Tuesday, February 17, 2009

How all this got started

Back in November, when I was struggling under the weight of all the life changes that we had experienced so rapidly, I came across a post by Merely Me on HealthCentral's Multiple Sclerosis site. In it, she described her first year with MS, and asked others to contribute theirs. So the day after Thanksgiving, as I was laying in bed trying to cope with BR's abscessed gum, I posted our MS story in a comment.

First Year with PPMS
Anonymous
Friday, November 28, 2008 at 05:52 PM

My partner was diagnosed with MS in April 2007 at the age of 46. He had been experiencing tingling in the hands, bladder control issues, and short periods (1-2 hours) where his legs would just give out without notice. Within months, it became clear he had one of the most aggressive forms of MS anyone had ever seen.

He started using a cane in July. A walker in September. In October, as we boarded a flight to start a 2 week vacation celebrating our 15th anniversary, he took his last steps. And as he lost the use of his legs, they took on a life of their own, constantly jumping with painful spasms. His November MRIs were a complete bust due to all of the movement. By April 2008, the spasms had left his legs and started in his arms.

In those early days, I remember the bladder control issues as being a really difficult challenge. We didn't discover condom catheters until after that 2 week vacation, and instead relied on a hand-held urinal for emergency situations. We learned to always scan an unfamiliar location for either a wheelchair accessible rest room, or a secluded corner where he could use the urinal.

October also brought the first complaints of occasional abdominal pain. We initially mistook the pain for neuropathy. Big mistake. Two days before Thanksgiving, the pain had become unbearable and a fever started to spike. I wheeled him down to the emergency room, where they drained 2 liters of urine from his bladder. Who would have thought that a bladder that leaked so frequently could at the same time be holding on to so much? They kept him overnight to treat an acute bladder infection, and then for another 2 weeks of rehab so that he could learn how to use an intermittent catheter and gain some upper body strength.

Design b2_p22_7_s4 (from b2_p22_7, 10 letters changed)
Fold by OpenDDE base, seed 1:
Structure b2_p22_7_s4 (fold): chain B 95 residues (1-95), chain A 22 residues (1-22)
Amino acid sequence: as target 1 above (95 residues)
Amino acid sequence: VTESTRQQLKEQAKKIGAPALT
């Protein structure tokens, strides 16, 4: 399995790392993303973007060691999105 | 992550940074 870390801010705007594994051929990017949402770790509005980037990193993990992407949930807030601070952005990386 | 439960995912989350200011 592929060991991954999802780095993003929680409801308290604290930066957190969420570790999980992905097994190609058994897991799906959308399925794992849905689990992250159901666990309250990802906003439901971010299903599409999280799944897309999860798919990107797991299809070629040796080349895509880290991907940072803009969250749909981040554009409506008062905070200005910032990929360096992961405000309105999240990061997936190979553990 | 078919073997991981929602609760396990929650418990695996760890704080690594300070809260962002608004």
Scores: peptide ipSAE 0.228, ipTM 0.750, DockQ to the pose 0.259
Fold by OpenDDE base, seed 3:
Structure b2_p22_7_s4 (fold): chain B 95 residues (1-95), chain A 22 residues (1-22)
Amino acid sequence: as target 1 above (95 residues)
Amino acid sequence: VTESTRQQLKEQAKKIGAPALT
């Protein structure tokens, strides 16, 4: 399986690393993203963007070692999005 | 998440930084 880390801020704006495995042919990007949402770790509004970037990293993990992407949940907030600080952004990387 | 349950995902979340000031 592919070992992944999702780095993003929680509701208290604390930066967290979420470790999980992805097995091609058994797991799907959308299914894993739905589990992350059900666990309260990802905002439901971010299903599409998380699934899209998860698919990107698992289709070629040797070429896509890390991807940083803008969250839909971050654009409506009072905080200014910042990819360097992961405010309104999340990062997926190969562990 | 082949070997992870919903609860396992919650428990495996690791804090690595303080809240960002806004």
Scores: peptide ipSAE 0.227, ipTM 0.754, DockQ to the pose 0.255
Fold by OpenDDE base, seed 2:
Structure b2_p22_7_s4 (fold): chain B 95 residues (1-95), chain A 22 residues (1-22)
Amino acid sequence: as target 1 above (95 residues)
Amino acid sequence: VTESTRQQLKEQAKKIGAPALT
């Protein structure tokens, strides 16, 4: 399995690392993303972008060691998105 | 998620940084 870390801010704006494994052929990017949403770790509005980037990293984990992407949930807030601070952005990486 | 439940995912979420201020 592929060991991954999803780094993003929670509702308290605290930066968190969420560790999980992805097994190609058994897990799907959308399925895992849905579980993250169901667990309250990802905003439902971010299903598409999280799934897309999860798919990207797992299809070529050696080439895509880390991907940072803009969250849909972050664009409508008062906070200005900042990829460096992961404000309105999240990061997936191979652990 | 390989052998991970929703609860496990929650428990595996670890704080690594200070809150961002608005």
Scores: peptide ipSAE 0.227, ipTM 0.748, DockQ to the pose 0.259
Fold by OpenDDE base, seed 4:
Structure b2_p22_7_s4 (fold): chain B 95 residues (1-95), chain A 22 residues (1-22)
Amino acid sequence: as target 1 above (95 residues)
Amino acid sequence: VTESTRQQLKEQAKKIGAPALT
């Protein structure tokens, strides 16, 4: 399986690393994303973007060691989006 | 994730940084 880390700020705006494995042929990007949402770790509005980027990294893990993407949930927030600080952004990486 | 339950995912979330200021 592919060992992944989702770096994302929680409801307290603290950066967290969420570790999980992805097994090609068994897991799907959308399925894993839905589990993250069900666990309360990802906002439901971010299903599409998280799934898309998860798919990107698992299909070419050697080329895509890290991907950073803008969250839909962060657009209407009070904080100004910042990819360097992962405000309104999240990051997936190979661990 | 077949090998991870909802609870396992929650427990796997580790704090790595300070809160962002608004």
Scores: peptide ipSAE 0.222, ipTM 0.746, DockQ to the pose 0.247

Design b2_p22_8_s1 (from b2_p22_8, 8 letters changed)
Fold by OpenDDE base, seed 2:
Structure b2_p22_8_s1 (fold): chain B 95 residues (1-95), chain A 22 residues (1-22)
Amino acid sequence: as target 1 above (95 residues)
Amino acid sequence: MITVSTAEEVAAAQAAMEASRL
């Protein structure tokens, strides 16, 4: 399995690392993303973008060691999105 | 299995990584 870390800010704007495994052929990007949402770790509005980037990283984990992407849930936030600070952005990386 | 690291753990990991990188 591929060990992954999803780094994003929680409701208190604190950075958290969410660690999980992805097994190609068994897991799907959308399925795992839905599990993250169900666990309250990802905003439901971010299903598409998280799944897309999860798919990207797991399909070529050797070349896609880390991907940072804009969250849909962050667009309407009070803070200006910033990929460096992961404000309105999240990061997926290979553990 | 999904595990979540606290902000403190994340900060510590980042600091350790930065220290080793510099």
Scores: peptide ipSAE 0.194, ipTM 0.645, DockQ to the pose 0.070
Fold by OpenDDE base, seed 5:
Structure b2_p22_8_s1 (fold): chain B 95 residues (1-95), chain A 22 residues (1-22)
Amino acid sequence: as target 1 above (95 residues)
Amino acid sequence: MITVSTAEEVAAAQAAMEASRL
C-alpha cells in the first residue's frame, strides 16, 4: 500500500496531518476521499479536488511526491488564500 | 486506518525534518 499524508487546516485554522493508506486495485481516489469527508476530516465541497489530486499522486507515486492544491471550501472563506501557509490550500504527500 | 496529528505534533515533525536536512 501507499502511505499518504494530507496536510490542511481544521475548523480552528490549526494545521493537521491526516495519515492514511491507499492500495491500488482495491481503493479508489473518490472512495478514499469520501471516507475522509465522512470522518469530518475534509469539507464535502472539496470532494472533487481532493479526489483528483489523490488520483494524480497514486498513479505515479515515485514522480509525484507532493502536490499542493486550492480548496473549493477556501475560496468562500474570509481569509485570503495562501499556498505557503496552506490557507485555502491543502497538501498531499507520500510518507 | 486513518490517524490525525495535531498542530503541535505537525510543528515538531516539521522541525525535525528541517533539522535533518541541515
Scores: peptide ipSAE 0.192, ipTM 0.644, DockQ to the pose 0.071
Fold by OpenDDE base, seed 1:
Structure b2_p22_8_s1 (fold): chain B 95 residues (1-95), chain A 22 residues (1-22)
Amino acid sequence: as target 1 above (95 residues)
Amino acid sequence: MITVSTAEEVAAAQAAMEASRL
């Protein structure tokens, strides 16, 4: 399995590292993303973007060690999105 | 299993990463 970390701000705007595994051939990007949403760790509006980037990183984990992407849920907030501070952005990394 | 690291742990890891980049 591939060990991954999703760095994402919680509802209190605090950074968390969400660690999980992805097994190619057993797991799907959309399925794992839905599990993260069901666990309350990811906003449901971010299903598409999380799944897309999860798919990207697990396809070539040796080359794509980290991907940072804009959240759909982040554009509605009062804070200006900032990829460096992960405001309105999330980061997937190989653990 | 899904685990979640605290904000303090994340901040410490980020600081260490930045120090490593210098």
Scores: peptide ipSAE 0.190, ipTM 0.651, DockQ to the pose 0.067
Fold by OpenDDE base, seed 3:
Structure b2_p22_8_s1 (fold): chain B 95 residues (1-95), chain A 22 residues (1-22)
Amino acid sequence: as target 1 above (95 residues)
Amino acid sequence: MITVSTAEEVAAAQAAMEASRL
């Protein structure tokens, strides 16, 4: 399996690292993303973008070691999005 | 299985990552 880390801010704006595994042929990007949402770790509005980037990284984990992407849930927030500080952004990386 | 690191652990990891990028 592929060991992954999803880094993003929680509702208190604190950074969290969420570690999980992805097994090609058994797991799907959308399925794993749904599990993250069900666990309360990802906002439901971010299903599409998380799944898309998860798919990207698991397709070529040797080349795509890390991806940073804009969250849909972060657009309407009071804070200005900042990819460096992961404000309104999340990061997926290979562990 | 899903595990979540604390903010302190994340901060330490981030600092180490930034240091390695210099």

When he came home from the hospital in December, the weakness in his legs had spread to his trunk, requiring the addition of a hospital bed, hoyer lift, and commode to our apartment. We didn't have an accessible shower or tub, so bed baths became the routine. But the intermittent catheterization was not keeping his bladder under control, so in January he had suprapubic cystotomy surgery. That was probably the happiest day he had had since they drained the 2 liters.

Then there was the neuropathy that started in July. His feet were either burning or freezing, with periods of feeling like he was walking on glass. By the time he became wheelchair bound, the pain had spread to his legs and rear. [Conventional and alternative neuropathy treatments provided limited relief.]

February through April 2008 brought a plateau to the symptoms. Things weren't getting better, but at least they weren't getting worse.

One of the biggest frustrations with PPMS has been the lack of any recommendable course of treatment. With RRMS, you have your interferons and Copaxone, which reduce the frequency and severity of attacks. But none of these have proven to help him with his one big, neverending attack.

I almost wish this wasn't classified as MS. Everyone seems to know somebody who has MS, but we've yet to find anybody with MS who can commiserate with what we've been going through. The closest we've found was a social worker we met in January who had worked with a client with the same type of symptom progression. She was reluctant to give any details, but we were starving for any kind of insight into what the future may hold, so we insisted. She told us that the client's decline went on for 2 years before he passed away from respiratory failure. That information oddly gave us some comfort.


I am reposting it now as I am once again struggling with all the responsibilities. The last time, I was lead via the Carnival of MS Bloggers to Herrad's and Richie's blogs. Reading their story makes me feel not so alone.

And so I blog.

6 comments:

LISA EMRICH said...

I'm so glad that you did start the blog, otherwise I would never have 'met' you. And, I'm very much glad that you discovered Herrad and Richie who are two of my personal heros.

So much more needs to be learned and understood about the aggressive forms of PPMS. This is one way to help create some of that understanding.

Thank you.

herrad said...

Hello Steve,

Thanks for this post.

What a quick journey and what alot of adjustments.

Sending you lots of love and support.
Love to you both,

Herrad

Anonymous said...

My love and prayers are with you both.D

Richie said...

Thanks for sharing- I guess you know our story was similar.
It has been hard to tell people Herrad has the version that doesn't have good periods. Some still ask.
Nothing makes our darlings well but we can make them feel a little better.
You two have made me feel better too.

mortonlake said...

hi,i have a double whammy.im a 24/7 carer for elderly mother,and i have ms.not too bad at the moment.but bad enough.you know?just found your blog via richie.take care,mort

herrad said...

Sending you lots of love.
Herrad